CARR: I don’t think that’s true. What Tony Abbott is reflecting is a broader malaise within the Liberal Party. We are facing a political culture at the moment in which we’re seeing a lot of people very, very anxious about the failure of the political system to respond to their needs, and I think Tony Abbott is not speaking just for himself in this regard. He’s speaking to a number of people within the Liberal Party. This Government is clearly in profound trouble. It’s not just in polling, although they’ve lost 10 polls in a row and Mr Turnbull said that that was one of his measures of success. But there’s also a much deeper concern with the public about the way in which the system is able to deal with contemporary problems, and this gas issue is one of those things.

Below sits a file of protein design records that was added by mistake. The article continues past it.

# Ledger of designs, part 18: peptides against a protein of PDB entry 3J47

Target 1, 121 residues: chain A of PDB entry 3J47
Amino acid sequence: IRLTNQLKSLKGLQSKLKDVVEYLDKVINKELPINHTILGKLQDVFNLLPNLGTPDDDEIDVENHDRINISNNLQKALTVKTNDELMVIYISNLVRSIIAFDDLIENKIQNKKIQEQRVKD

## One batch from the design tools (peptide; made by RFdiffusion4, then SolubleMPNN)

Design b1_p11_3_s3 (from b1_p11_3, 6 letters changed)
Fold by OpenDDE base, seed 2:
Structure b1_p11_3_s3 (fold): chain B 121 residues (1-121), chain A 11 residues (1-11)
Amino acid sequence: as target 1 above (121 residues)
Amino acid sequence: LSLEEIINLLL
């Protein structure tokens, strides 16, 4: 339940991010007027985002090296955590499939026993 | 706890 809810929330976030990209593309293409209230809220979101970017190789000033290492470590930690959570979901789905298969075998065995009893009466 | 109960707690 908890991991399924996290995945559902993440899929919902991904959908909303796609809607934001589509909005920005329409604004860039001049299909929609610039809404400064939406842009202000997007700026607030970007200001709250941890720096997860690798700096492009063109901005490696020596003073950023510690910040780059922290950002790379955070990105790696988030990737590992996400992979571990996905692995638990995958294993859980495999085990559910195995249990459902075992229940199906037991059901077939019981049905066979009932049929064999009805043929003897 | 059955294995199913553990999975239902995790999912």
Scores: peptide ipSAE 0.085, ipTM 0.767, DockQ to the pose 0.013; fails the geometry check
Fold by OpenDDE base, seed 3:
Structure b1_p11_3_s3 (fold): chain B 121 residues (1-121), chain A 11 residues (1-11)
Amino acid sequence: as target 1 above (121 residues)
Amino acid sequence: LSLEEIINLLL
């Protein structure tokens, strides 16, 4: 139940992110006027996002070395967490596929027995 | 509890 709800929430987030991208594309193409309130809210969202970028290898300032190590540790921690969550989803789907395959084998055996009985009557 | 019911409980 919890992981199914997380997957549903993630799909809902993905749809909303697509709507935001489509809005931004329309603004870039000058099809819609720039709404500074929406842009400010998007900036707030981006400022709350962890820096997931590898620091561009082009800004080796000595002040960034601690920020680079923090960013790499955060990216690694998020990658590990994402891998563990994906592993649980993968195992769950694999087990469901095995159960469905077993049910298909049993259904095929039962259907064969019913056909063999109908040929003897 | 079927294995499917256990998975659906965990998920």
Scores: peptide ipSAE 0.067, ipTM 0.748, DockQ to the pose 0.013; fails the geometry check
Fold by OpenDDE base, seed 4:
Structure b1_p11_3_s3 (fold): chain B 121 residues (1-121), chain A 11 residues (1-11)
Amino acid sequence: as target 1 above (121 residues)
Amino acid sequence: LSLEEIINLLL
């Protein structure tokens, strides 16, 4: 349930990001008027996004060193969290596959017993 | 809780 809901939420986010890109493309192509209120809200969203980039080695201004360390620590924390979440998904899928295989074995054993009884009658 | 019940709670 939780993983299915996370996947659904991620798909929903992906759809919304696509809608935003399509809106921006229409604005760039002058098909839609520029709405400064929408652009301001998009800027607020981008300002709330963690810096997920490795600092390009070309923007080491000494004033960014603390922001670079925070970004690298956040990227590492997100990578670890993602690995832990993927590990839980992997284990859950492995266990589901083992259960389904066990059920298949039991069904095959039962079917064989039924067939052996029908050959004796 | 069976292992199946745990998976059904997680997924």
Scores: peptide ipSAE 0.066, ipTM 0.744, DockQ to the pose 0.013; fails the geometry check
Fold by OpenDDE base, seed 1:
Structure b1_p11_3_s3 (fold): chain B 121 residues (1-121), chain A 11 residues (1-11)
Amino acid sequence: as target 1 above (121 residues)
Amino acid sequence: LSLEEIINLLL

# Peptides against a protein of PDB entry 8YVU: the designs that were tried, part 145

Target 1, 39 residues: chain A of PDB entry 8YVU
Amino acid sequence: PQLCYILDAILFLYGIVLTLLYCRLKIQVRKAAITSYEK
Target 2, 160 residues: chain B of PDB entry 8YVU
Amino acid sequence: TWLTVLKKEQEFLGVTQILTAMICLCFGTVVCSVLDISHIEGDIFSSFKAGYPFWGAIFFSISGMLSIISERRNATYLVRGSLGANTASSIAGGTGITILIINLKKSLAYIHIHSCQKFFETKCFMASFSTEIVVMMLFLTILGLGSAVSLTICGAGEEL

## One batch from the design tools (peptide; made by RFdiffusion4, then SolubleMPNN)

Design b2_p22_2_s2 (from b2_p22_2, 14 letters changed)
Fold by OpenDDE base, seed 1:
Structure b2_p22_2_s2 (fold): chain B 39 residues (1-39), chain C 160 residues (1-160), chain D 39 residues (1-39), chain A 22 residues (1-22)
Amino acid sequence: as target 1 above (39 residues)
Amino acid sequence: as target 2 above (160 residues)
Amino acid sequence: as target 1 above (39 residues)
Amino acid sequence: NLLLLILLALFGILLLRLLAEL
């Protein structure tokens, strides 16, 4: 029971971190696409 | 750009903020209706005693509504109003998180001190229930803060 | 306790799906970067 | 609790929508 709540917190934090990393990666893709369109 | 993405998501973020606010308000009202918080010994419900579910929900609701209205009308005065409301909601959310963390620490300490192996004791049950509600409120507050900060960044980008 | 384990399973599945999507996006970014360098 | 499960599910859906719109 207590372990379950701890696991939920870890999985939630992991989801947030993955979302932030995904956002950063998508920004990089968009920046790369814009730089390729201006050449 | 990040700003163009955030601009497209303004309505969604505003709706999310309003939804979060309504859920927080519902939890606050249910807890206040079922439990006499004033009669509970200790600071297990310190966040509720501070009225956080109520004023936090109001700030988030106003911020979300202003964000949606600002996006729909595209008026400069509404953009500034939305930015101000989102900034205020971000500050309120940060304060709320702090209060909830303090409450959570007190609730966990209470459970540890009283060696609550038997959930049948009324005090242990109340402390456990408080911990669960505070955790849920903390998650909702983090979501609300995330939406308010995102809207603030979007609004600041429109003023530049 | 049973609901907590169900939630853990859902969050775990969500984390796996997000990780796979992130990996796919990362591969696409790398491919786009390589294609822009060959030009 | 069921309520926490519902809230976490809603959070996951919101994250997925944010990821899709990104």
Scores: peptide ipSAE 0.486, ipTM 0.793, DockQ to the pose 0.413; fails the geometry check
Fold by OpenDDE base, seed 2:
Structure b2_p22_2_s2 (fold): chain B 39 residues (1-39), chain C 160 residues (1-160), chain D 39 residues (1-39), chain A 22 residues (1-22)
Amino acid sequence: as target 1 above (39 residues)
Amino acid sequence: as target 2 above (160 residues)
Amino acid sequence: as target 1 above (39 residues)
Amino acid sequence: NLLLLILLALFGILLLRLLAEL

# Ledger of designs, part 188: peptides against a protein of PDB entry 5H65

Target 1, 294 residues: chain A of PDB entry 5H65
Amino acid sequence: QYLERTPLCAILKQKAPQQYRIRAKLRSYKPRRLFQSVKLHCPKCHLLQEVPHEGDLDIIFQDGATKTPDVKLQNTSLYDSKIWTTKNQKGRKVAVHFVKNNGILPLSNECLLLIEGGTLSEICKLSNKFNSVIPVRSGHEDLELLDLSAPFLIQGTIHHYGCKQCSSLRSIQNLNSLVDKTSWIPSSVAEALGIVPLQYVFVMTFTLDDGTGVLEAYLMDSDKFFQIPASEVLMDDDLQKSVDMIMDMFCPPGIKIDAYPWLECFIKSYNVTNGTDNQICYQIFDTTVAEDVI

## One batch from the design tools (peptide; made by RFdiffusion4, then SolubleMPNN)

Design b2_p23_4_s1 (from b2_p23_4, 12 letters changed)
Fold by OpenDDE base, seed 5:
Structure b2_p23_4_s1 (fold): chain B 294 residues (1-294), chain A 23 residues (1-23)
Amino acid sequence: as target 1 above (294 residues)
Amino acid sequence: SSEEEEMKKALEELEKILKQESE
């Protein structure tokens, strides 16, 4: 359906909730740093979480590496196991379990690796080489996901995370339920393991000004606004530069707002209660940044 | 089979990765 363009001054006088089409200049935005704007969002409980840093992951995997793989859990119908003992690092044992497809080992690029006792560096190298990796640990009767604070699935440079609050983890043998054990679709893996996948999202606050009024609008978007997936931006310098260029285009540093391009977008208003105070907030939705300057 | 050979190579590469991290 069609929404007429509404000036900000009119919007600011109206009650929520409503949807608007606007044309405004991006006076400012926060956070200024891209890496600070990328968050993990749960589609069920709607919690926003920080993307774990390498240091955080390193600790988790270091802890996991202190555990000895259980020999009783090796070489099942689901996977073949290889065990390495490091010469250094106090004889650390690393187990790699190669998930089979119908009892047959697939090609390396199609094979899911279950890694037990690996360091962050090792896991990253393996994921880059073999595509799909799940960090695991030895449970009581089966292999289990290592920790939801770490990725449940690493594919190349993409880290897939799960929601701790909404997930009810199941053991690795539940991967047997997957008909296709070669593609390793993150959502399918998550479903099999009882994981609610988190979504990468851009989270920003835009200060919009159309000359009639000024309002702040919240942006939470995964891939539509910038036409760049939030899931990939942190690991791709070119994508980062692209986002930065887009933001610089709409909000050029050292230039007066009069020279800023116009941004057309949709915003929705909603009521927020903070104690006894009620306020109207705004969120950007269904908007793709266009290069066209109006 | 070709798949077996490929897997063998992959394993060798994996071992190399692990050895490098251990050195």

People have an expectation that governments will ensure that the lights stay on. They have an expectation that they can find secure, rewarding and well-paid employment. They have an expectation that their kids can go to a decent school, that they can have access to a hospital, that all those basic services will be provided.

But the agenda in recent times with privatisation and deregulation, and the general sense that you’re on your own, has resulted in people saying “Look, we’re not happy. We’re not happy at all with the way in politics works in this country at the moment.”

EPSTEIN: Senator Kim Carr, thanks for coming in.

CARR: Thank you.


Be the first to comment

Please check your e-mail for a link to activate your account.